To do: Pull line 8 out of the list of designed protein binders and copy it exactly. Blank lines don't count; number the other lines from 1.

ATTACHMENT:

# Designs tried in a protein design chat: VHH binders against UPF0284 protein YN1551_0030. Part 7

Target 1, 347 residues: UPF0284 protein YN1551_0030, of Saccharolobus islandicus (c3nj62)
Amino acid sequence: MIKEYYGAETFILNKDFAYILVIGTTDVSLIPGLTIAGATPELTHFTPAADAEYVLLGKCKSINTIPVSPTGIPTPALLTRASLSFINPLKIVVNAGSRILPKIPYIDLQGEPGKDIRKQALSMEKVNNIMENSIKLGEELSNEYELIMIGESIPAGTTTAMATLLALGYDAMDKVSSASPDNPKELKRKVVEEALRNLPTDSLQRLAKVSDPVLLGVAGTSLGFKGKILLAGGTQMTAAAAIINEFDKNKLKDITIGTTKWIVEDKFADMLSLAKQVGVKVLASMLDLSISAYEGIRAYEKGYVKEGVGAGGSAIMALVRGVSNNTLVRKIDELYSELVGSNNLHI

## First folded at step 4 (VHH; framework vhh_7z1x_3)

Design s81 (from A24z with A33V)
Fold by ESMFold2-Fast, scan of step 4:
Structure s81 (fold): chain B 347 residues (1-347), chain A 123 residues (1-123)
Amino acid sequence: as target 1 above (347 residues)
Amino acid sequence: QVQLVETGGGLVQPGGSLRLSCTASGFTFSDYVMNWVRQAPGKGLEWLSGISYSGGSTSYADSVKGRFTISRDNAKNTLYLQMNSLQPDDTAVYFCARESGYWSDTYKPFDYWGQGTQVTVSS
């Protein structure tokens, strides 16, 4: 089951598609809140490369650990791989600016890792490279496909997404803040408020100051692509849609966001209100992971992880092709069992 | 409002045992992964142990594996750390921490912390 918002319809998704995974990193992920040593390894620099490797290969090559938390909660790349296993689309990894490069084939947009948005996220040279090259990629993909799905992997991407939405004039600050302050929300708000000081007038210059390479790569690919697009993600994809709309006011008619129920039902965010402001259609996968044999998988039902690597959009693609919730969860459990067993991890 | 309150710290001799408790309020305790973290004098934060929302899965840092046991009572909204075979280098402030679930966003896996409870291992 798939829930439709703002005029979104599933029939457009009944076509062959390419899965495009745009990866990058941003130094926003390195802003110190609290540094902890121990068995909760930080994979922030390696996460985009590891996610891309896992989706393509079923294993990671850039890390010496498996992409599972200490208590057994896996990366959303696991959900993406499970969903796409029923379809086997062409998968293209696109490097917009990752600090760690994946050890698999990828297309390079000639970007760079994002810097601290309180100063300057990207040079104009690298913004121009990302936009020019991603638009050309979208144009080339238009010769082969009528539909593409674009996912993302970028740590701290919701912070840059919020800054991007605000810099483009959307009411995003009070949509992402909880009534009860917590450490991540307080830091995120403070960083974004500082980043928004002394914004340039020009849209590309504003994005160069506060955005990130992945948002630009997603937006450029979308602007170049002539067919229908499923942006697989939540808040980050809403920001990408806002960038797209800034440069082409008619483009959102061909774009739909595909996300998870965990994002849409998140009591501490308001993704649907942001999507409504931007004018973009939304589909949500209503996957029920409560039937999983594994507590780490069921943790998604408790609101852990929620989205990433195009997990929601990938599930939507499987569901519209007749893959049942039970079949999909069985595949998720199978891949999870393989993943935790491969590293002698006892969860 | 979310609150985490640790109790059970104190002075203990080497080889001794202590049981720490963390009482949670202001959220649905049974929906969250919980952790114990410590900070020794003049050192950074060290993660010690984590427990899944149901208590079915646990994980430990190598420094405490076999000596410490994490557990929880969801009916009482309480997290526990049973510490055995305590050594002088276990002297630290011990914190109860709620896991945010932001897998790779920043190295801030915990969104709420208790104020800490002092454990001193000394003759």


Amino acid sequence: as target 1 above (347 residues)